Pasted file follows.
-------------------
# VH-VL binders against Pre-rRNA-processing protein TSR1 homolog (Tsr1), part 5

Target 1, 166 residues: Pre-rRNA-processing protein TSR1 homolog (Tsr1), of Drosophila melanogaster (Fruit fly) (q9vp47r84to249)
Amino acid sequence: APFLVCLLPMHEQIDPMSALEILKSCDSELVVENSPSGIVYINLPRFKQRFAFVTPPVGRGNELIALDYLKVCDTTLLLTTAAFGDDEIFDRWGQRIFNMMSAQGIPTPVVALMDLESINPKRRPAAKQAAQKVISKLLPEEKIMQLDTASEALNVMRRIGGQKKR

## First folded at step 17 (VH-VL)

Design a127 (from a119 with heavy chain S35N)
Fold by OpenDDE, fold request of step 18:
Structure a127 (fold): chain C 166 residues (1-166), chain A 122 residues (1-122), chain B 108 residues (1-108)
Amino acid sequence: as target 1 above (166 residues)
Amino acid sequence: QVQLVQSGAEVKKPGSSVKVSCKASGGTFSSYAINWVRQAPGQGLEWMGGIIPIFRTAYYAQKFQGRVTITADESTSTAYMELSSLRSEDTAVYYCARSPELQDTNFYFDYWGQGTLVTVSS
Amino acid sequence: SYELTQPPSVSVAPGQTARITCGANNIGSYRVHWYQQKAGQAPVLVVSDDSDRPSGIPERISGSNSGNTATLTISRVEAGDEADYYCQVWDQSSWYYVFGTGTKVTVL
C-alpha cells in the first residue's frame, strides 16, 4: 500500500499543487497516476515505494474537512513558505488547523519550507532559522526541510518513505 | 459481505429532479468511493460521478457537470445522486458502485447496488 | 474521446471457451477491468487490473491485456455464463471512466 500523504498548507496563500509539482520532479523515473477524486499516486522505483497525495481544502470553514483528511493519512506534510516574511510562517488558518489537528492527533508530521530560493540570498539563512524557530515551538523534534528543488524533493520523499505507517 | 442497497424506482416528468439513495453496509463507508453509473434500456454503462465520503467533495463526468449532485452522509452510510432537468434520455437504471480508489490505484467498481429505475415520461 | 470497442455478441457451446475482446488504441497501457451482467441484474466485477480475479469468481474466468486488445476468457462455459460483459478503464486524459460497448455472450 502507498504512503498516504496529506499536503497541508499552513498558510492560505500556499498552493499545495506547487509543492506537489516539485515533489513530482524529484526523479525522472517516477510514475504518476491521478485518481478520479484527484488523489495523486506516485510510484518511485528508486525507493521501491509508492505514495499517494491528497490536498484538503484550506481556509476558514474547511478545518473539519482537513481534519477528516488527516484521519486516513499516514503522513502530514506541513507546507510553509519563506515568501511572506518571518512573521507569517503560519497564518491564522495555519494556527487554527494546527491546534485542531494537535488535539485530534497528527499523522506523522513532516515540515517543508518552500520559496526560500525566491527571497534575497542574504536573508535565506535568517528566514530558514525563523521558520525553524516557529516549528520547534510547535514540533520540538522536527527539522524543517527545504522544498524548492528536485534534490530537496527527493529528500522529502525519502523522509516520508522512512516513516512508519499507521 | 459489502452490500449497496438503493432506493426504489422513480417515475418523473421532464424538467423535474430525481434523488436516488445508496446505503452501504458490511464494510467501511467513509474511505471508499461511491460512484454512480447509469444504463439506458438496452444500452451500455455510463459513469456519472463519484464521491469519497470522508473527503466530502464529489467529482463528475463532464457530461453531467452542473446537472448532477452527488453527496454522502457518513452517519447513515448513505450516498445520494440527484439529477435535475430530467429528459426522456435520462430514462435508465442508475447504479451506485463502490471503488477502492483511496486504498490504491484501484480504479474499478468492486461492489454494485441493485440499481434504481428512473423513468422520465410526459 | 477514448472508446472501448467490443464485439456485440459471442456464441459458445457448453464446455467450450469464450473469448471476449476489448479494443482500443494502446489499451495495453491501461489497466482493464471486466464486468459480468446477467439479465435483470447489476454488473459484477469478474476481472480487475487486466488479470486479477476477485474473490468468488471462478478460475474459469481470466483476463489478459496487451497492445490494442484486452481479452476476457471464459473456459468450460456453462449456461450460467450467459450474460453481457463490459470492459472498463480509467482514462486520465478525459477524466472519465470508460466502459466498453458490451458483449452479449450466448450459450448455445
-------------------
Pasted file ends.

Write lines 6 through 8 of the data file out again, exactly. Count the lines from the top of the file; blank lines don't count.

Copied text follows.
Fold by OpenDDE, fold request of step 18:
Structure a127 (fold): chain C 166 residues (1-166), chain A 122 residues (1-122), chain B 108 residues (1-108)
Amino acid sequence: as target 1 above (166 residues)